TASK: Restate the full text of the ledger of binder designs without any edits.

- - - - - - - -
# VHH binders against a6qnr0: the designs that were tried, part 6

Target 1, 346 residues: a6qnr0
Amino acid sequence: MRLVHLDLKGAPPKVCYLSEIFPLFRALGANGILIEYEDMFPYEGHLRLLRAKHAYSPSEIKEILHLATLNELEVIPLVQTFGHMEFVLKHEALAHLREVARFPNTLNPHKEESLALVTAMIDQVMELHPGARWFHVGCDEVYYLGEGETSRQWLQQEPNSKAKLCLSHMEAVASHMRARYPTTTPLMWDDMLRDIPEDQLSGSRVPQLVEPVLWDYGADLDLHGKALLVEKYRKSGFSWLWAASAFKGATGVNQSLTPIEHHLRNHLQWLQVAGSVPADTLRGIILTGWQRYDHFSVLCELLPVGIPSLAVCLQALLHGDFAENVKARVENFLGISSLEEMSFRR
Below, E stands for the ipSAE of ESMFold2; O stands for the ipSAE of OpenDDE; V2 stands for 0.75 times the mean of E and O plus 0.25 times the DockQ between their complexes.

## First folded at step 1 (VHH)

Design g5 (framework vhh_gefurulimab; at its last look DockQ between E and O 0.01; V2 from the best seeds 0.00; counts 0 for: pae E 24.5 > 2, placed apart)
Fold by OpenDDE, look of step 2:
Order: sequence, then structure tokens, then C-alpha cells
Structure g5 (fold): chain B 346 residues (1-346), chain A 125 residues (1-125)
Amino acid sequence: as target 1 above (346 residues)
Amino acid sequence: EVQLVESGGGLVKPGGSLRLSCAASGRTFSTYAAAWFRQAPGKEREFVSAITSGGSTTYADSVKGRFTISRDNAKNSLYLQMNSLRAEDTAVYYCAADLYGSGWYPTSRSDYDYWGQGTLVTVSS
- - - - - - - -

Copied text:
# VHH binders against a6qnr0: the designs that were tried, part 6

Target 1, 346 residues: a6qnr0
Amino acid sequence: MRLVHLDLKGAPPKVCYLSEIFPLFRALGANGILIEYEDMFPYEGHLRLLRAKHAYSPSEIKEILHLATLNELEVIPLVQTFGHMEFVLKHEALAHLREVARFPNTLNPHKEESLALVTAMIDQVMELHPGARWFHVGCDEVYYLGEGETSRQWLQQEPNSKAKLCLSHMEAVASHMRARYPTTTPLMWDDMLRDIPEDQLSGSRVPQLVEPVLWDYGADLDLHGKALLVEKYRKSGFSWLWAASAFKGATGVNQSLTPIEHHLRNHLQWLQVAGSVPADTLRGIILTGWQRYDHFSVLCELLPVGIPSLAVCLQALLHGDFAENVKARVENFLGISSLEEMSFRR
Below, E stands for the ipSAE of ESMFold2; O stands for the ipSAE of OpenDDE; V2 stands for 0.75 times the mean of E and O plus 0.25 times the DockQ between their complexes.

## First folded at step 1 (VHH)

Design g5 (framework vhh_gefurulimab; at its last look DockQ between E and O 0.01; V2 from the best seeds 0.00; counts 0 for: pae E 24.5 > 2, placed apart)
Fold by OpenDDE, look of step 2:
Order: sequence, then structure tokens, then C-alpha cells
Structure g5 (fold): chain B 346 residues (1-346), chain A 125 residues (1-125)
Amino acid sequence: as target 1 above (346 residues)
Amino acid sequence: EVQLVESGGGLVKPGGSLRLSCAASGRTFSTYAAAWFRQAPGKEREFVSAITSGGSTTYADSVKGRFTISRDNAKNSLYLQMNSLRAEDTAVYYCAADLYGSGWYPTSRSDYDYWGQGTLVTVSS